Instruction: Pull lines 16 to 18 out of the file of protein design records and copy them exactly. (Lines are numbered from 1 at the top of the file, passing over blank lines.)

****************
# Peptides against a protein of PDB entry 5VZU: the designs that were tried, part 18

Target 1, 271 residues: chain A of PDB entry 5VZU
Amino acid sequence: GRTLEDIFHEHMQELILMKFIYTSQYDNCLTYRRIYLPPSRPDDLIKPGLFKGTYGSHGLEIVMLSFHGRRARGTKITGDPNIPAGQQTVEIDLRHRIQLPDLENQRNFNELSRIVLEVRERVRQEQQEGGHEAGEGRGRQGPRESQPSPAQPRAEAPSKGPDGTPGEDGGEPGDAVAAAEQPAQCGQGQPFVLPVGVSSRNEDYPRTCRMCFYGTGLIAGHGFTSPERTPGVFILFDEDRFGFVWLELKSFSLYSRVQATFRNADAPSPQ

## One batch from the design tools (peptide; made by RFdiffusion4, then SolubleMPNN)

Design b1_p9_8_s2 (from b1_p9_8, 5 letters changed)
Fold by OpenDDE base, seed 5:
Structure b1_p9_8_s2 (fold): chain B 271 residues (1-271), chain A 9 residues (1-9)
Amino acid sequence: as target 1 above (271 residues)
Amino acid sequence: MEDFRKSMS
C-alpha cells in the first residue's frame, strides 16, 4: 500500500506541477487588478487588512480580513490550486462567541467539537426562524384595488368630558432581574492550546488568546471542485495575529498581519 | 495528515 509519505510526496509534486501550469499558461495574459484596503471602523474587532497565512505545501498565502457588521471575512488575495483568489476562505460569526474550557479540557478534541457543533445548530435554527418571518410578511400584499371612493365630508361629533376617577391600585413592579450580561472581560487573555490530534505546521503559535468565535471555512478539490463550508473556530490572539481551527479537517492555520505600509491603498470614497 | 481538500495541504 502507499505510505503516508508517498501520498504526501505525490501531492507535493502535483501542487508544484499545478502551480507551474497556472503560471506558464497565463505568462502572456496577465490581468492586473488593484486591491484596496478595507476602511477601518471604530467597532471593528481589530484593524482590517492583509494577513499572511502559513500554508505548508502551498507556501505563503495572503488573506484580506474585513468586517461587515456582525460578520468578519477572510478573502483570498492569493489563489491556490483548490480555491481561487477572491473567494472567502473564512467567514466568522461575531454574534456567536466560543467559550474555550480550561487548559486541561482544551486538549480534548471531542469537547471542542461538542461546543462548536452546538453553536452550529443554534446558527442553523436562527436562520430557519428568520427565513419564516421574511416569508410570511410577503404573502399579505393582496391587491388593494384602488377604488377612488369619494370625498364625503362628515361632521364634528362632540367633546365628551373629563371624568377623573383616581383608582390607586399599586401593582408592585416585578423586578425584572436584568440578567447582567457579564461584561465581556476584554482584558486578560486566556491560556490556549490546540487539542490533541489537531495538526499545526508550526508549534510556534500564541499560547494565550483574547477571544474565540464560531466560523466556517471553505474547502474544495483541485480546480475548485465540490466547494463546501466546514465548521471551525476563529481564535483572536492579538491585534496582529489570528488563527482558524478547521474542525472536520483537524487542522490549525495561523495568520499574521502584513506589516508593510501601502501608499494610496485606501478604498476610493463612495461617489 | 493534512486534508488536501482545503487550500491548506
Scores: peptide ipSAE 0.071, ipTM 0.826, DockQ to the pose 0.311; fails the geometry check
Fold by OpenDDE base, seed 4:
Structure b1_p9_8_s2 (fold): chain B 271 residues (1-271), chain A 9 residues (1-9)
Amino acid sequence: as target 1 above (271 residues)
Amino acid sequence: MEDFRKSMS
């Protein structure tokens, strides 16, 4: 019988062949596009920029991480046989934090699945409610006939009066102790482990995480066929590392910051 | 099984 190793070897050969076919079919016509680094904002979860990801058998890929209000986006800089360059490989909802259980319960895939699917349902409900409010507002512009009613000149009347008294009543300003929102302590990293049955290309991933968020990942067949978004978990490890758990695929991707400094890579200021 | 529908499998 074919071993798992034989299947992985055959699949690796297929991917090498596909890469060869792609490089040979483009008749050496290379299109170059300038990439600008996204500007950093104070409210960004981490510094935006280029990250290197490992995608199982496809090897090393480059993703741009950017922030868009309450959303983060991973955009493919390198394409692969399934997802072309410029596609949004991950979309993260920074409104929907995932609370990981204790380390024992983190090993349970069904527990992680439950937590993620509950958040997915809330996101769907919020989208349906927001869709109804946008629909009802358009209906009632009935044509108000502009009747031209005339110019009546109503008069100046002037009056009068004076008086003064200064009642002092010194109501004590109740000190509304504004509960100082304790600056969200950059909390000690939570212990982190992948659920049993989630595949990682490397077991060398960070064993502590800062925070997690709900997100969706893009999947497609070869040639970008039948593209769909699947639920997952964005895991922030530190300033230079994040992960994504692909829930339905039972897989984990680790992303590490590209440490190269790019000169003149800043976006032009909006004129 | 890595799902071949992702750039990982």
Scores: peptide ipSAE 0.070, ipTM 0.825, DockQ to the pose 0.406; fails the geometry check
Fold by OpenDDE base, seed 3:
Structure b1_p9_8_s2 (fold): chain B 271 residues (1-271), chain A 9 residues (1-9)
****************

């Protein structure tokens, strides 16, 4: 019988062949596009920029991480046989934090699945409610006939009066102790482990995480066929590392910051 | 099984 190793070897050969076919079919016509680094904002979860990801058998890929209000986006800089360059490989909802259980319960895939699917349902409900409010507002512009009613000149009347008294009543300003929102302590990293049955290309991933968020990942067949978004978990490890758990695929991707400094890579200021 | 529908499998 074919071993798992034989299947992985055959699949690796297929991917090498596909890469060869792609490089040979483009008749050496290379299109170059300038990439600008996204500007950093104070409210960004981490510094935006280029990250290197490992995608199982496809090897090393480059993703741009950017922030868009309450959303983060991973955009493919390198394409692969399934997802072309410029596609949004991950979309993260920074409104929907995932609370990981204790380390024992983190090993349970069904527990992680439950937590993620509950958040997915809330996101769907919020989208349906927001869709109804946008629909009802358009209906009632009935044509108000502009009747031209005339110019009546109503008069100046002037009056009068004076008086003064200064009642002092010194109501004590109740000190509304504004509960100082304790600056969200950059909390000690939570212990982190992948659920049993989630595949990682490397077991060398960070064993502590800062925070997690709900997100969706893009999947497609070869040639970008039948593209769909699947639920997952964005895991922030530190300033230079994040992960994504692909829930339905039972897989984990680790992303590490590209440490190269790019000169003149800043976006032009909006004129 | 890595799902071949992702750039990982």
Scores: peptide ipSAE 0.070, ipTM 0.825, DockQ to the pose 0.406; fails the geometry check
Fold by OpenDDE base, seed 3: